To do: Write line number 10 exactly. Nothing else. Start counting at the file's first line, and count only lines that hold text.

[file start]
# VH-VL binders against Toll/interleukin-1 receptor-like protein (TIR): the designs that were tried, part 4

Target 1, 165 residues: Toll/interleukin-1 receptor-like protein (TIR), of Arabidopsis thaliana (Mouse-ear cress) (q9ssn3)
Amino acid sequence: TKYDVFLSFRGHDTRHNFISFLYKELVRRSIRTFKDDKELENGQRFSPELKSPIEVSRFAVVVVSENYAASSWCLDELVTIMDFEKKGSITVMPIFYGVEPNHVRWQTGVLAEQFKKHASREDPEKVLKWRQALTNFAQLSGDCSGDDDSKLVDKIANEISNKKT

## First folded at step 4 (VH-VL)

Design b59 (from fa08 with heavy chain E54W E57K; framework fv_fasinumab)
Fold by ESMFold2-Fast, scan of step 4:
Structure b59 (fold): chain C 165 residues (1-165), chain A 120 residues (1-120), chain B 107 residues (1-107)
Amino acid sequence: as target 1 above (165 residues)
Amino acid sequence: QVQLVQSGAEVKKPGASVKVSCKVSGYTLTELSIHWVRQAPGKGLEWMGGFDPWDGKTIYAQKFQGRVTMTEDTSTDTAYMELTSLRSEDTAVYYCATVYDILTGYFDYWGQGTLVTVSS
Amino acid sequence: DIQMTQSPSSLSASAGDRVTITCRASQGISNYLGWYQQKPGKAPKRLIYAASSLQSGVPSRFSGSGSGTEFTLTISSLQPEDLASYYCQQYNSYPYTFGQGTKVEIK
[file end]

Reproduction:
Amino acid sequence: DIQMTQSPSSLSASAGDRVTITCRASQGISNYLGWYQQKPGKAPKRLIYAASSLQSGVPSRFSGSGSGTEFTLTISSLQPEDLASYYCQQYNSYPYTFGQGTKVEIK